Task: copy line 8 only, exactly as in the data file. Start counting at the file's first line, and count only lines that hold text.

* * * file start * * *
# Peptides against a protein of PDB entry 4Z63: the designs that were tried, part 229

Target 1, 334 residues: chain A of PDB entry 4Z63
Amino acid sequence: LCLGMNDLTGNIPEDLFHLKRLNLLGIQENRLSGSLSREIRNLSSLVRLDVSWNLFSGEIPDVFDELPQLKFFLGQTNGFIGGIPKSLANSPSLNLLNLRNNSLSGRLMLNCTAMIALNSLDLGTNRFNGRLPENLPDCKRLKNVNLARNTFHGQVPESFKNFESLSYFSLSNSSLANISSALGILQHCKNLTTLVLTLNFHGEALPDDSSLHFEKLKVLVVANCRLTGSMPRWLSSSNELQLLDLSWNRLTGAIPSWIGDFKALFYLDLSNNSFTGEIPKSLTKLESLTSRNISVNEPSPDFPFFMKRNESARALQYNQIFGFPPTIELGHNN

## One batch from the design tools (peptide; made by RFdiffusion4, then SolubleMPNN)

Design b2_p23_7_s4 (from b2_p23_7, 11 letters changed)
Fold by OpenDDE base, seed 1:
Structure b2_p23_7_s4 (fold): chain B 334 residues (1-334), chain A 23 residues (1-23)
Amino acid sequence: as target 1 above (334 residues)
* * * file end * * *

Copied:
Amino acid sequence: as target 1 above (334 residues)